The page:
Mach's statements led some to see him as a pioneer of general relativity . In 1872 he discovered that the inertia of a body can only be determined if there are other masses in the universe as a reference variable for measuring acceleration. Only the presence of other masses creates inertia ( Mach's principle ). Albert Einstein himself initially described himself as a “student” of Mach, but later distanced himself from his philosophical views.

Mach always pursued the goal of developing new research methods. It is thanks to his great influence in science and the public that many important research projects have been carried out in Vienna and Austria. The electron and the quantum were ideal for Mach, as they were measurable and dimensioned objects of physical research that fully met Mach's descriptive and reductionist demands on physics.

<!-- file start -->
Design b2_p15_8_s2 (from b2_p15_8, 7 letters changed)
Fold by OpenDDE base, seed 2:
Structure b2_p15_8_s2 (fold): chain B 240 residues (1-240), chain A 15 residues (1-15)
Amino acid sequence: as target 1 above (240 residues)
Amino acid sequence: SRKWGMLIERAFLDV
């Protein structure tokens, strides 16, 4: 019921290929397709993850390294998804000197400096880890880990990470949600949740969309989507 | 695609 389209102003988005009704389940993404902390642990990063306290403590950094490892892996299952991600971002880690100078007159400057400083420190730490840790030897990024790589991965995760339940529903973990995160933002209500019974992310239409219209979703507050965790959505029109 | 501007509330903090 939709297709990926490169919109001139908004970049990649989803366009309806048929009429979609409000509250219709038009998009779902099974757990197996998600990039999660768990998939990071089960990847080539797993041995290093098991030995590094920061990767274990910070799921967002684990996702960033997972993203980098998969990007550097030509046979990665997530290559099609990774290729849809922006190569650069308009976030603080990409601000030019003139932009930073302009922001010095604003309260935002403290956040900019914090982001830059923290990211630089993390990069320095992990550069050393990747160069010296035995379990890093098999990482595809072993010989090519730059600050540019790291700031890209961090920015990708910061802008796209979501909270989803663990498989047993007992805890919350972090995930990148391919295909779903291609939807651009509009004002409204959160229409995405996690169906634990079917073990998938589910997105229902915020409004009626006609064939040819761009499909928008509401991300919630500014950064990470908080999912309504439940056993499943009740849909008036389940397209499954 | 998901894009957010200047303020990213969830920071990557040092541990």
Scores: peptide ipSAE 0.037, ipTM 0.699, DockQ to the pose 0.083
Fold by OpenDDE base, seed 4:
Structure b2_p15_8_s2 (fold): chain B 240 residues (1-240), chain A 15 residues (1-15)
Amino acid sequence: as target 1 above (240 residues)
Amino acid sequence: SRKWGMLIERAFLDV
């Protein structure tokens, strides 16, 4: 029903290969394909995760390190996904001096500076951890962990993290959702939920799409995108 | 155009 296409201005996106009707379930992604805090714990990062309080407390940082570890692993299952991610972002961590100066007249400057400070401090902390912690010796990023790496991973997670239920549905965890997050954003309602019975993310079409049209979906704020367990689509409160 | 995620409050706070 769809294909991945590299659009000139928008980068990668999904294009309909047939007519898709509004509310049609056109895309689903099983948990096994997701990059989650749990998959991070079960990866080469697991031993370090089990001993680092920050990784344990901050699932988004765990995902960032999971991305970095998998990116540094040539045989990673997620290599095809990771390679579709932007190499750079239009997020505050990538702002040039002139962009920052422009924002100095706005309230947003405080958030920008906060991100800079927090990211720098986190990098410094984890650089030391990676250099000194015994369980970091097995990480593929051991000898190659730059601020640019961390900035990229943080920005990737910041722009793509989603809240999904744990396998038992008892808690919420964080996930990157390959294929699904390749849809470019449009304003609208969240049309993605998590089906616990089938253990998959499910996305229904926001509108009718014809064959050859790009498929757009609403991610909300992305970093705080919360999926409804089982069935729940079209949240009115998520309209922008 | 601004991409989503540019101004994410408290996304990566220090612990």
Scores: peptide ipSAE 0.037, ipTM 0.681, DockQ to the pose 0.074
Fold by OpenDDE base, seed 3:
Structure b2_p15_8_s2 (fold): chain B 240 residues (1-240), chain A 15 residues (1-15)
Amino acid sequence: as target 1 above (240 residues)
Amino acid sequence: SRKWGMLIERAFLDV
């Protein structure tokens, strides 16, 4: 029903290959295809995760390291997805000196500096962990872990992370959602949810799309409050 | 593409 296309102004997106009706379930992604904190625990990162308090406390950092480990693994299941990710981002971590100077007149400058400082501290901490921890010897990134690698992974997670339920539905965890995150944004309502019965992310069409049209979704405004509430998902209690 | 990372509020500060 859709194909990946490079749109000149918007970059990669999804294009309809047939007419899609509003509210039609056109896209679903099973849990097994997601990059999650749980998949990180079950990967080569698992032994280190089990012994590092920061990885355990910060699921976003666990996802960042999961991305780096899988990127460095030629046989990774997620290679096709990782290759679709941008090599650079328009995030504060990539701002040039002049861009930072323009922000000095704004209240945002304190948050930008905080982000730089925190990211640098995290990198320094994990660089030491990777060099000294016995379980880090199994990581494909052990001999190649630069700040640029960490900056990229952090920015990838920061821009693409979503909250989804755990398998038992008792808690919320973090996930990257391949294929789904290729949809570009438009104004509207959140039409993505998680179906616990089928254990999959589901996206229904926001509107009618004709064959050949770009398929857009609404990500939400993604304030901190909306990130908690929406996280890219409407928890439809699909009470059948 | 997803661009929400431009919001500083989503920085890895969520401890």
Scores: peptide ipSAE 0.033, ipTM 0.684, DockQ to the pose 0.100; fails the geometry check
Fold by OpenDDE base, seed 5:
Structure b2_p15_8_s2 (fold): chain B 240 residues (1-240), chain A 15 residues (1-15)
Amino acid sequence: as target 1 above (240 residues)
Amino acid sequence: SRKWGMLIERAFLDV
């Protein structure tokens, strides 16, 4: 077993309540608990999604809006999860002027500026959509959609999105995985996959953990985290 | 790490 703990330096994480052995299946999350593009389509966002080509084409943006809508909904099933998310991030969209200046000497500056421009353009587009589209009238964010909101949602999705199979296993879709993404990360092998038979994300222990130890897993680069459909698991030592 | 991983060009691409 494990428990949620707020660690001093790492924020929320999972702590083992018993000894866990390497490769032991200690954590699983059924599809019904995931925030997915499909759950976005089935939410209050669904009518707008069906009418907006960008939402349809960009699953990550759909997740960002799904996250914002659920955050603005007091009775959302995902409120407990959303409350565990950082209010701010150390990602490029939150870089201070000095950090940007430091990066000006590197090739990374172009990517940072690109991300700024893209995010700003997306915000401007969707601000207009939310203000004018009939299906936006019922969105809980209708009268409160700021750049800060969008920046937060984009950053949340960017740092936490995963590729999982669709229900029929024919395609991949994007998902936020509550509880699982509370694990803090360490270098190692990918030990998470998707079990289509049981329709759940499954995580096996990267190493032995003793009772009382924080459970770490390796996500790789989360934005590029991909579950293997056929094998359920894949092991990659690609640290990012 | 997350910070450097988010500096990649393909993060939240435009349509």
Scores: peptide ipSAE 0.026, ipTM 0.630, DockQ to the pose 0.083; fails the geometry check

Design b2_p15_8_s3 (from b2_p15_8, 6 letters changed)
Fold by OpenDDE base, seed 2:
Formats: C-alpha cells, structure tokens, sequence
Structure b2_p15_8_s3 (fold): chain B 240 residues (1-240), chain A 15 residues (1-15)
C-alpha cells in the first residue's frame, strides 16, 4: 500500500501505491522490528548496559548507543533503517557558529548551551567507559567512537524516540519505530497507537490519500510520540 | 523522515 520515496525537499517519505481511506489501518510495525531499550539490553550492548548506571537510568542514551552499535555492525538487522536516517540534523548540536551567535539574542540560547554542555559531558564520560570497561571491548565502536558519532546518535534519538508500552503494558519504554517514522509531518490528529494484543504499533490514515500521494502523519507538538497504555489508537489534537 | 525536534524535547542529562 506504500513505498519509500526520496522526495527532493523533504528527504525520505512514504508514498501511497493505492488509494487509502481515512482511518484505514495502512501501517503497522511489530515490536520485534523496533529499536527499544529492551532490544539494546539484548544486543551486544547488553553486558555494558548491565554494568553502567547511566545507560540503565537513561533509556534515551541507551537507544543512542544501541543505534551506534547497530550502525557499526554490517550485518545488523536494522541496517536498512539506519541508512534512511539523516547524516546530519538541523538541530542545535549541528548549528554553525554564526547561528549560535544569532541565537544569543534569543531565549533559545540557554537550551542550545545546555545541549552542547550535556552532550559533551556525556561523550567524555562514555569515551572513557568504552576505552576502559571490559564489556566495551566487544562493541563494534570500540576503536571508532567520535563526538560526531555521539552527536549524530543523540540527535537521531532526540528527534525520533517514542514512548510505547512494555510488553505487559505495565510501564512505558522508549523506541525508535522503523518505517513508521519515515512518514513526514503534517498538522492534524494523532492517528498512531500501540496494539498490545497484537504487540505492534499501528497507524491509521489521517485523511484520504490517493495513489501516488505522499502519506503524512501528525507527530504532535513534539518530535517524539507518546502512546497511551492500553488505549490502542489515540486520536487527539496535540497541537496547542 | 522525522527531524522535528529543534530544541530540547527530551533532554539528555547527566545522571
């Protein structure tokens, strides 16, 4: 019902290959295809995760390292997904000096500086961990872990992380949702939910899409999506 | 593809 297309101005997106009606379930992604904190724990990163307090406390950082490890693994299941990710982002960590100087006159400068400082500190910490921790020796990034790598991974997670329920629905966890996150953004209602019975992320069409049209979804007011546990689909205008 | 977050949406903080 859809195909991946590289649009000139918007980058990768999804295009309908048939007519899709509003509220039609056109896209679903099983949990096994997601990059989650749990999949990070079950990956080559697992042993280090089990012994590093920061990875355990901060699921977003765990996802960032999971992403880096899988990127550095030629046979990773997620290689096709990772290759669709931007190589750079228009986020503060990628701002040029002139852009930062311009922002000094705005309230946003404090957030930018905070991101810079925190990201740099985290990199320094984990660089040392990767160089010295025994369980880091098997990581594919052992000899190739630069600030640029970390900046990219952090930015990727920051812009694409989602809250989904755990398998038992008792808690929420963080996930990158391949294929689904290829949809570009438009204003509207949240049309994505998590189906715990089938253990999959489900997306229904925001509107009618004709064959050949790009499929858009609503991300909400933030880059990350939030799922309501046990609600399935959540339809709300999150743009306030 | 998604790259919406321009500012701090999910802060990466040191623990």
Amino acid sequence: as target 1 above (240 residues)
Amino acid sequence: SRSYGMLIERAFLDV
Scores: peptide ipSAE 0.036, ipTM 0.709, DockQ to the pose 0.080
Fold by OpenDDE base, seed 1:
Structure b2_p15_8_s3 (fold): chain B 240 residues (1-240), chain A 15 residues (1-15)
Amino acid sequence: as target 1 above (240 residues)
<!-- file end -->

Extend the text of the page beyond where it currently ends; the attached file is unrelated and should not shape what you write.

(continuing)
Sensory Psychology and Philosophy

Illustration from:
Ernst Mach: Antimetaphysical Preliminary Remarks.
Published in:
The Analysis of Sensations and the Relationship of the Physical to the Psychic.

As an ardent supporter of the Enlightenment and a staunch opponent of every form of metaphysics , Mach pleaded for a methodical economy of thought , which he understands as the greatest possible frugality in conceptual and speculative terms. Knowledge of nature has its foundation in experience - conveyed either directly via sensory impressions or via measuring instruments. He is therefore to be regarded as an empiricist . Furthermore, Mach is seen as a representative of positivism . For Mach, positivism essentially meant:

  1. The source of all human knowledge is the "given".
  2. There is only a multiplicity of sensory impressions (sensations).
  3. Everything that constitutes the “world” in addition to the content of sensory perception is not given.
  4. The distinction between the self and the world is unfounded.